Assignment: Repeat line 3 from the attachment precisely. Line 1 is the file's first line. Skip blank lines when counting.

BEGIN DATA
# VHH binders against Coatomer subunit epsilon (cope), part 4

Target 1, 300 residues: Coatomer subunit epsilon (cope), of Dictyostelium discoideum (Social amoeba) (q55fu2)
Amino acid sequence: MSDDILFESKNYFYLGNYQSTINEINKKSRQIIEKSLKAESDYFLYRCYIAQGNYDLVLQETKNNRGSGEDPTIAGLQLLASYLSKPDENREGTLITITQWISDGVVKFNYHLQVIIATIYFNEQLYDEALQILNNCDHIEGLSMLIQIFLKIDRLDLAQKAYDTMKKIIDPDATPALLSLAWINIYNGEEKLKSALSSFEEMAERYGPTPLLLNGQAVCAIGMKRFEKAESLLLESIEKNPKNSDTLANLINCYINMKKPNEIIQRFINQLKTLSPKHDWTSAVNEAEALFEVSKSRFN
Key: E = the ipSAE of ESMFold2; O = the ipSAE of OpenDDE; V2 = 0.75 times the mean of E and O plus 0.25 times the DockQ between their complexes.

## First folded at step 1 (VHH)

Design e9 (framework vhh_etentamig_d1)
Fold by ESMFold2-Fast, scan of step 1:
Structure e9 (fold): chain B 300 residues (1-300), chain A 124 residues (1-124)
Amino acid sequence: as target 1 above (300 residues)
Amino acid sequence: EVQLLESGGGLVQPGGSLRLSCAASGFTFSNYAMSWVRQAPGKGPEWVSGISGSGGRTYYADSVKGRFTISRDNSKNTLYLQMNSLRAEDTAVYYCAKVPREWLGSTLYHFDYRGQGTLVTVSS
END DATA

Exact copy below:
Amino acid sequence: MSDDILFESKNYFYLGNYQSTINEINKKSRQIIEKSLKAESDYFLYRCYIAQGNYDLVLQETKNNRGSGEDPTIAGLQLLASYLSKPDENREGTLITITQWISDGVVKFNYHLQVIIATIYFNEQLYDEALQILNNCDHIEGLSMLIQIFLKIDRLDLAQKAYDTMKKIIDPDATPALLSLAWINIYNGEEKLKSALSSFEEMAERYGPTPLLLNGQAVCAIGMKRFEKAESLLLESIEKNPKNSDTLANLINCYINMKKPNEIIQRFINQLKTLSPKHDWTSAVNEAEALFEVSKSRFN